The National Aeronautics and Space Administration (NASA) has posted a photo of a colorful moon borne out of 53 images. The artistic portrait of Earth's satellite resembles an artwork captured by the Galileo space probe.
NASA Shares False-Mosaic Moon Photos
In what seemed to be an artsy portrait of the planet's natural satellite, NASA uploaded a usual sighting of the moon in many color variations. That was the time when the probe caught some glimpses of it on its way to Jupiter on Dec. 7, 1992.
NASA said that the colorful shades of the moon were not only for aesthetics.
According to the international space agency, the researchers found this image to be helpful in the context of studying the moon's topography. The vivid representation of its features in the northern hemisphere has been displayed.
In the Instagram image, the lunar highlands resemble the "bright pinkish areas." This involves the Crisium impact basin, as well as the orange and blue shades that symbolize the lava flows in the past.
"To the left of Crisium is the dark blue Mare Tranquillitatis, where Apollo 11 landed. The region is known to be richer in titanium than the green and orange areas above it," the caption reads.
Meanwhile, the region with the light blue colors depicts the craters that the asteroids or the meteorites left behind. NASA added that the blue rays, on the other hand, have been connected to the early craters on the moon.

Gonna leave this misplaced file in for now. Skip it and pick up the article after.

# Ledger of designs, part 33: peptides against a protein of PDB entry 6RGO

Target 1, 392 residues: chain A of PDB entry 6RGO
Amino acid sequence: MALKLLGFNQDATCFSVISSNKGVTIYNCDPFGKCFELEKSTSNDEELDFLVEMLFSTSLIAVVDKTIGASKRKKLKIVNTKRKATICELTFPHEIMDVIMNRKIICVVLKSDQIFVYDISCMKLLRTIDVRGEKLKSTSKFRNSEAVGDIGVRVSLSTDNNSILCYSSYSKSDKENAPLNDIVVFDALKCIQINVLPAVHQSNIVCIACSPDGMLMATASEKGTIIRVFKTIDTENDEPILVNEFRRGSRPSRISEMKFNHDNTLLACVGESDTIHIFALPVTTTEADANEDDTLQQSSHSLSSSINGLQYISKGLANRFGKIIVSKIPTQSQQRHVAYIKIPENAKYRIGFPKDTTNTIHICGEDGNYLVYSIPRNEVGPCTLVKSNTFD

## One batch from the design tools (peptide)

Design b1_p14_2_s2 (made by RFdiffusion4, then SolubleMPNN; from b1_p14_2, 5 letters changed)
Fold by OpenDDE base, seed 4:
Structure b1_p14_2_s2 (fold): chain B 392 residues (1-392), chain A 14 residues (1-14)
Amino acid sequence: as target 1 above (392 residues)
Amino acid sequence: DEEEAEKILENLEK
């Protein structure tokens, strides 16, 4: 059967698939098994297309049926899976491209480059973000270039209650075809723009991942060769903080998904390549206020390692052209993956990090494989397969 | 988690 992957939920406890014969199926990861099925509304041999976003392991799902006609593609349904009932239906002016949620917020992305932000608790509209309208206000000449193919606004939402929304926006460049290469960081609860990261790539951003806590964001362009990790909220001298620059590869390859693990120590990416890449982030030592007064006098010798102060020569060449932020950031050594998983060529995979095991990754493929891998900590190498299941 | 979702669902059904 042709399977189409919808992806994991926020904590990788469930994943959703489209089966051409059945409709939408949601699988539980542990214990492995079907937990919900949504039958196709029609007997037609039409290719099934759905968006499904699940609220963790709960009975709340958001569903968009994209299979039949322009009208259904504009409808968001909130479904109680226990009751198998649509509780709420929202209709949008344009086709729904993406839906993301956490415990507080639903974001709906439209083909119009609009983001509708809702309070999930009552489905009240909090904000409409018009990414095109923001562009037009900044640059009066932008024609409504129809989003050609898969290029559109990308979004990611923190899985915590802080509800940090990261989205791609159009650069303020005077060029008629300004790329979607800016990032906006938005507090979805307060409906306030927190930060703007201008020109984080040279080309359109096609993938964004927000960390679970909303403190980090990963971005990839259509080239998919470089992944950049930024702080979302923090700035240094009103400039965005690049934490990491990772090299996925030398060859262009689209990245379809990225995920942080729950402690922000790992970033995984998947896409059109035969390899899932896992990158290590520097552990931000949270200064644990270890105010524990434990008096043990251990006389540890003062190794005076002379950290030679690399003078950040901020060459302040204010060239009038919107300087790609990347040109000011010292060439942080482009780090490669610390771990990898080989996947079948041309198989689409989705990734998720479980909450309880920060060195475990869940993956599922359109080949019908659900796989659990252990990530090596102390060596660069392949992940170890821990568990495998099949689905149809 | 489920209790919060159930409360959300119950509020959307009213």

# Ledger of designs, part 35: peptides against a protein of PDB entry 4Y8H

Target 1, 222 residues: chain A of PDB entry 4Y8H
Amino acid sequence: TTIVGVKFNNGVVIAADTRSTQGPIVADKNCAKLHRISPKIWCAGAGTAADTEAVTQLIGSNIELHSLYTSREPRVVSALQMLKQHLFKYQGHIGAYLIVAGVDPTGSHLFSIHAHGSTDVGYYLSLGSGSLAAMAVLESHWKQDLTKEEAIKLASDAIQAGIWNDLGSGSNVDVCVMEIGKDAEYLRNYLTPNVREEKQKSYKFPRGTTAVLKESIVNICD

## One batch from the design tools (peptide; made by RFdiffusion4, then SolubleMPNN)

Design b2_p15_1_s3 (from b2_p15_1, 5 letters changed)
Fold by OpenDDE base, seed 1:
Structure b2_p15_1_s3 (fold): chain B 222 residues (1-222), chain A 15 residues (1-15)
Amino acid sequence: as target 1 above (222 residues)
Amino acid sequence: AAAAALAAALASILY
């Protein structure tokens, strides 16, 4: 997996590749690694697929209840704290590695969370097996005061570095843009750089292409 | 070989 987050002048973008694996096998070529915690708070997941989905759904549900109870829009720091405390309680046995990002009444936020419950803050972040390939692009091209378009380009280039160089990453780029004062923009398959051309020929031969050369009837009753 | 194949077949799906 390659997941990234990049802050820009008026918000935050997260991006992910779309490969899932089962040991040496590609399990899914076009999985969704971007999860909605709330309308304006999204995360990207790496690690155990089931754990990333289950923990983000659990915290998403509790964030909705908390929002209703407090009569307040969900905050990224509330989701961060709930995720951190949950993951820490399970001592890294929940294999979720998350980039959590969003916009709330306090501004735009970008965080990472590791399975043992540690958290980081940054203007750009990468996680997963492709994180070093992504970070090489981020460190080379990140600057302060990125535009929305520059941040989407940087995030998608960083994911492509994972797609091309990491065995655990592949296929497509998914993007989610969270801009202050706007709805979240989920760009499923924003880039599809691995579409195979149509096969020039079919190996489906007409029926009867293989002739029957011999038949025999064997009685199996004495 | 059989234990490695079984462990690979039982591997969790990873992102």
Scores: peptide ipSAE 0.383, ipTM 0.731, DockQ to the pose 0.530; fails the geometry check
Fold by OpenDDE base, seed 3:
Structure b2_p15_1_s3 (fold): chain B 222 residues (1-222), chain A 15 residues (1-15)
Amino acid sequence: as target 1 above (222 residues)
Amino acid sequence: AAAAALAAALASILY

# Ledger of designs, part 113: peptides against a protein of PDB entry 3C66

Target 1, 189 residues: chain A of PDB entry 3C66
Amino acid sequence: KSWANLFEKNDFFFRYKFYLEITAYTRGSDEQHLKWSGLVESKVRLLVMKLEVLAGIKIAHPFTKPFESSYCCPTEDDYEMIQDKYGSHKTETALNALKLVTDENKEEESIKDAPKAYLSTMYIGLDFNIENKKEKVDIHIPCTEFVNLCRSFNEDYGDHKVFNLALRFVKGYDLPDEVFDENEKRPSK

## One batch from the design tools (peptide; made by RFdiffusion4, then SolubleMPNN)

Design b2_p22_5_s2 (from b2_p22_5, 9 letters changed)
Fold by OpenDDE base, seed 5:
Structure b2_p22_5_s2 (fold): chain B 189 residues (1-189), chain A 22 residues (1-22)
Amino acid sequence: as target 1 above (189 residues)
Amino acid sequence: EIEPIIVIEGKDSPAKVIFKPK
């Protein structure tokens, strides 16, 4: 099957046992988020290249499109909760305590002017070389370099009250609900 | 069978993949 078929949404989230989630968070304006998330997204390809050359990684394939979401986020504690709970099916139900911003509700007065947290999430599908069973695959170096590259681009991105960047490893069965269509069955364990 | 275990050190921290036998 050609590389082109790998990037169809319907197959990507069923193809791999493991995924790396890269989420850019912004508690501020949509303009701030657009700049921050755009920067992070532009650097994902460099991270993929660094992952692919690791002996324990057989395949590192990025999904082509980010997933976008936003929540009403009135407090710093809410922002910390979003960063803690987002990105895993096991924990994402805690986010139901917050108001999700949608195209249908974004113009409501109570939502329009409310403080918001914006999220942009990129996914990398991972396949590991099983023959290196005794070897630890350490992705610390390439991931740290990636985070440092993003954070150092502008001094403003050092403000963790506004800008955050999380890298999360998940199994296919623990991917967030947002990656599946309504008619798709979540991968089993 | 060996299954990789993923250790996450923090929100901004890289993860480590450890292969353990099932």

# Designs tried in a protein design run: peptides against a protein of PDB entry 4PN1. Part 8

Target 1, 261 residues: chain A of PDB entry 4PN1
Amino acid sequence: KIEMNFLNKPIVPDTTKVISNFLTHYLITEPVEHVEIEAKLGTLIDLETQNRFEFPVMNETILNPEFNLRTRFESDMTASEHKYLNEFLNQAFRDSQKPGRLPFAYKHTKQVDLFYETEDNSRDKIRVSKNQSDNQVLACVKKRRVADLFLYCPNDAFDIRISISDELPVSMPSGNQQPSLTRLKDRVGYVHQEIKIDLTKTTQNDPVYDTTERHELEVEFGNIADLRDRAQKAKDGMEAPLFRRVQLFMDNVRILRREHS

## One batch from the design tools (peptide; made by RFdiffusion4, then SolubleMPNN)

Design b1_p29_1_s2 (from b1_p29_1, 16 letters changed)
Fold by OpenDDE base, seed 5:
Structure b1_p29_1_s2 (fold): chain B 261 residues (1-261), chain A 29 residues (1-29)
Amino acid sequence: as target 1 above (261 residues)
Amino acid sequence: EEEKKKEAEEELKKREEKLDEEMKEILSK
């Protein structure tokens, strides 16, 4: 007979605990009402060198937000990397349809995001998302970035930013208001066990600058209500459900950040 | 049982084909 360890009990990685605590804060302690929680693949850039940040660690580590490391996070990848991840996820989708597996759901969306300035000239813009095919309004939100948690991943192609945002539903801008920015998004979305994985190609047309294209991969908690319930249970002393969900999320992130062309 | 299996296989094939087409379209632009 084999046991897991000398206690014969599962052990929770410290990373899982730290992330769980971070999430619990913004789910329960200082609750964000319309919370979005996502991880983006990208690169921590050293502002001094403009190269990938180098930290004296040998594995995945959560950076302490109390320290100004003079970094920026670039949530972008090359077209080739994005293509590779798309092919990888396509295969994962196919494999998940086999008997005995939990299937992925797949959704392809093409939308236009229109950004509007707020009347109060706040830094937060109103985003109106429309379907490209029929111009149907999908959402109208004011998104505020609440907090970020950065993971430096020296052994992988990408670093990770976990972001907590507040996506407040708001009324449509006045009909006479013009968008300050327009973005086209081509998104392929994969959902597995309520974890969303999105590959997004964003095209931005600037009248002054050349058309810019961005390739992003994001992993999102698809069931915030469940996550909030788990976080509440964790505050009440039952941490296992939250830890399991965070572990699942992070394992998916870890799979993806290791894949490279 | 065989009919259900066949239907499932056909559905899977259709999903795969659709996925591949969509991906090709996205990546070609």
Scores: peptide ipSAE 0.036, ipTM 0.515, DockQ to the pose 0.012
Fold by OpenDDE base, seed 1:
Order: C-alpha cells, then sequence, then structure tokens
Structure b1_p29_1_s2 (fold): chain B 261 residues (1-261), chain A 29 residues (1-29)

The Galileo Space Probe
According to a report by News18 on Friday, Aug. 6, the Galileo space probe could sound familiar to everyone since it is named after Galileo, a great scientist in Italy.
To date, the spacecraft has already flown in the past year. It has been roaming Jupiter from 1995 to 2003.
Just like another astronomical vehicle, the Galileo probe is equipped with multiple cameras for surveillance and other equipment. These tools serve as a guide for the scientists on their experiments on the big planet.
The spacecraft is also helpful during its journey to Europa, the smallest Galilean moon that orbits Jupiter. The scientists were able to identify the composition of the icy moon. According to them, it is composed of more water than the planet Earth.
While the Jupiter trip was in progress, the Galileo probe encountered an unforeseen problem. It plunged into Jupiter's atmosphere due to extreme pressure.
To continue Galileo's legacy, the scientists decided to use Juno, so they could resume their interrupted research on the giant planet.
NASA's Juno to Go to Ganymede
The new mission involving NASA's Juno spacecraft has led the scientists to witness the beauty of Ganymede, another Jupiter's moon.
Using Juno's cameras, the robot would be able to capture the best shots and at the same time gather some information in its surroundings such as radiation levels, pressure, and more.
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Written by Joseph Henry